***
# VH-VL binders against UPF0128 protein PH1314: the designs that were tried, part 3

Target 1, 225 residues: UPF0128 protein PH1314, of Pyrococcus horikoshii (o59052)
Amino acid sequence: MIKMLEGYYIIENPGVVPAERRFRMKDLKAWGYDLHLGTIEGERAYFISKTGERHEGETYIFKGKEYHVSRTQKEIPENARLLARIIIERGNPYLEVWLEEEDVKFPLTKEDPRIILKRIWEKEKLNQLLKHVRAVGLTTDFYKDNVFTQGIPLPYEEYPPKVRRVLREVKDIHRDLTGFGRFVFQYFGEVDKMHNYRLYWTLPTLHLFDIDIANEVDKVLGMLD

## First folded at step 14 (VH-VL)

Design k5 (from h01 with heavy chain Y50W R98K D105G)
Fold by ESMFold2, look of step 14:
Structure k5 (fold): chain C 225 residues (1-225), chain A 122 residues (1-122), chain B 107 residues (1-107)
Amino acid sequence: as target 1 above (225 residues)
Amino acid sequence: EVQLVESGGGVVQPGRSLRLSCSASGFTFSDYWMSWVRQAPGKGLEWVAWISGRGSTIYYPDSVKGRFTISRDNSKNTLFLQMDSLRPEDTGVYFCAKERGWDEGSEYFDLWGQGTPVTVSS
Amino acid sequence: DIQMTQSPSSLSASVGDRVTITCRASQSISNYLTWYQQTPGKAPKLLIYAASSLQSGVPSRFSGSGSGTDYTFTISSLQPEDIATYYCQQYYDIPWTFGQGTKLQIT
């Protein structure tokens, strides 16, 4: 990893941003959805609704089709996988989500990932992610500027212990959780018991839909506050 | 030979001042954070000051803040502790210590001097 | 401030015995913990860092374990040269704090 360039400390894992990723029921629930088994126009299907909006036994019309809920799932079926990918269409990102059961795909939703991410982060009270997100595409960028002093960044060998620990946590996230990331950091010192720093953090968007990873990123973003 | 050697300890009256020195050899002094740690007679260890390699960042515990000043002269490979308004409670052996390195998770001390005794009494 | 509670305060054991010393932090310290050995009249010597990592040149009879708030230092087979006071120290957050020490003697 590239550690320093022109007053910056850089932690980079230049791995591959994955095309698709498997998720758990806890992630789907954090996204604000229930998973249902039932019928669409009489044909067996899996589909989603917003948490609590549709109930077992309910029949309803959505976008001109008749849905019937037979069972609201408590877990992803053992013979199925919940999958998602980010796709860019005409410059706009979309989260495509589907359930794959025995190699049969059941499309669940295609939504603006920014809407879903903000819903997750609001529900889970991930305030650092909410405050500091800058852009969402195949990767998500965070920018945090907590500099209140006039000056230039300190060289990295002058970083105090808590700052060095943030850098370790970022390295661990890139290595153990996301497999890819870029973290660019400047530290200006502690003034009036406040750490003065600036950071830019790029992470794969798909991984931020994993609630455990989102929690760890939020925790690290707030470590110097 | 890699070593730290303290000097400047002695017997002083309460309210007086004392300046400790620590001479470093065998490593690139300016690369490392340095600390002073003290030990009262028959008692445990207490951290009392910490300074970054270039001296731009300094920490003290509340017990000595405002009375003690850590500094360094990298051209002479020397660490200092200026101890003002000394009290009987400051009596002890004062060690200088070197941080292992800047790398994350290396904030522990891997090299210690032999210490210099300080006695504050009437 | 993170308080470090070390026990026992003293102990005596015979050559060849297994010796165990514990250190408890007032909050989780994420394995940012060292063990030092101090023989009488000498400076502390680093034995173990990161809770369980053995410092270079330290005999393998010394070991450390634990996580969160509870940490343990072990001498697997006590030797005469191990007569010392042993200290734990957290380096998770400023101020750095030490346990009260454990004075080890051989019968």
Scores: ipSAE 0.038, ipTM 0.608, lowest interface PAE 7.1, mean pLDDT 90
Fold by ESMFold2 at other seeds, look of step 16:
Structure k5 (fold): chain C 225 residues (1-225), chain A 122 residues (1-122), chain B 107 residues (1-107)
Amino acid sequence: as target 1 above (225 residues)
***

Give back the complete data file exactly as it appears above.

# VH-VL binders against UPF0128 protein PH1314: the designs that were tried, part 3

Target 1, 225 residues: UPF0128 protein PH1314, of Pyrococcus horikoshii (o59052)
Amino acid sequence: MIKMLEGYYIIENPGVVPAERRFRMKDLKAWGYDLHLGTIEGERAYFISKTGERHEGETYIFKGKEYHVSRTQKEIPENARLLARIIIERGNPYLEVWLEEEDVKFPLTKEDPRIILKRIWEKEKLNQLLKHVRAVGLTTDFYKDNVFTQGIPLPYEEYPPKVRRVLREVKDIHRDLTGFGRFVFQYFGEVDKMHNYRLYWTLPTLHLFDIDIANEVDKVLGMLD

## First folded at step 14 (VH-VL)

Design k5 (from h01 with heavy chain Y50W R98K D105G)
Fold by ESMFold2, look of step 14:
Structure k5 (fold): chain C 225 residues (1-225), chain A 122 residues (1-122), chain B 107 residues (1-107)
Amino acid sequence: as target 1 above (225 residues)
Amino acid sequence: EVQLVESGGGVVQPGRSLRLSCSASGFTFSDYWMSWVRQAPGKGLEWVAWISGRGSTIYYPDSVKGRFTISRDNSKNTLFLQMDSLRPEDTGVYFCAKERGWDEGSEYFDLWGQGTPVTVSS
Amino acid sequence: DIQMTQSPSSLSASVGDRVTITCRASQSISNYLTWYQQTPGKAPKLLIYAASSLQSGVPSRFSGSGSGTDYTFTISSLQPEDIATYYCQQYYDIPWTFGQGTKLQIT
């Protein structure tokens, strides 16, 4: 990893941003959805609704089709996988989500990932992610500027212990959780018991839909506050 | 030979001042954070000051803040502790210590001097 | 401030015995913990860092374990040269704090 360039400390894992990723029921629930088994126009299907909006036994019309809920799932079926990918269409990102059961795909939703991410982060009270997100595409960028002093960044060998620990946590996230990331950091010192720093953090968007990873990123973003 | 050697300890009256020195050899002094740690007679260890390699960042515990000043002269490979308004409670052996390195998770001390005794009494 | 509670305060054991010393932090310290050995009249010597990592040149009879708030230092087979006071120290957050020490003697 590239550690320093022109007053910056850089932690980079230049791995591959994955095309698709498997998720758990806890992630789907954090996204604000229930998973249902039932019928669409009489044909067996899996589909989603917003948490609590549709109930077992309910029949309803959505976008001109008749849905019937037979069972609201408590877990992803053992013979199925919940999958998602980010796709860019005409410059706009979309989260495509589907359930794959025995190699049969059941499309669940295609939504603006920014809407879903903000819903997750609001529900889970991930305030650092909410405050500091800058852009969402195949990767998500965070920018945090907590500099209140006039000056230039300190060289990295002058970083105090808590700052060095943030850098370790970022390295661990890139290595153990996301497999890819870029973290660019400047530290200006502690003034009036406040750490003065600036950071830019790029992470794969798909991984931020994993609630455990989102929690760890939020925790690290707030470590110097 | 890699070593730290303290000097400047002695017997002083309460309210007086004392300046400790620590001479470093065998490593690139300016690369490392340095600390002073003290030990009262028959008692445990207490951290009392910490300074970054270039001296731009300094920490003290509340017990000595405002009375003690850590500094360094990298051209002479020397660490200092200026101890003002000394009290009987400051009596002890004062060690200088070197941080292992800047790398994350290396904030522990891997090299210690032999210490210099300080006695504050009437 | 993170308080470090070390026990026992003293102990005596015979050559060849297994010796165990514990250190408890007032909050989780994420394995940012060292063990030092101090023989009488000498400076502390680093034995173990990161809770369980053995410092270079330290005999393998010394070991450390634990996580969160509870940490343990072990001498697997006590030797005469191990007569010392042993200290734990957290380096998770400023101020750095030490346990009260454990004075080890051989019968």
Scores: ipSAE 0.038, ipTM 0.608, lowest interface PAE 7.1, mean pLDDT 90
Fold by ESMFold2 at other seeds, look of step 16:
Structure k5 (fold): chain C 225 residues (1-225), chain A 122 residues (1-122), chain B 107 residues (1-107)
Amino acid sequence: as target 1 above (225 residues)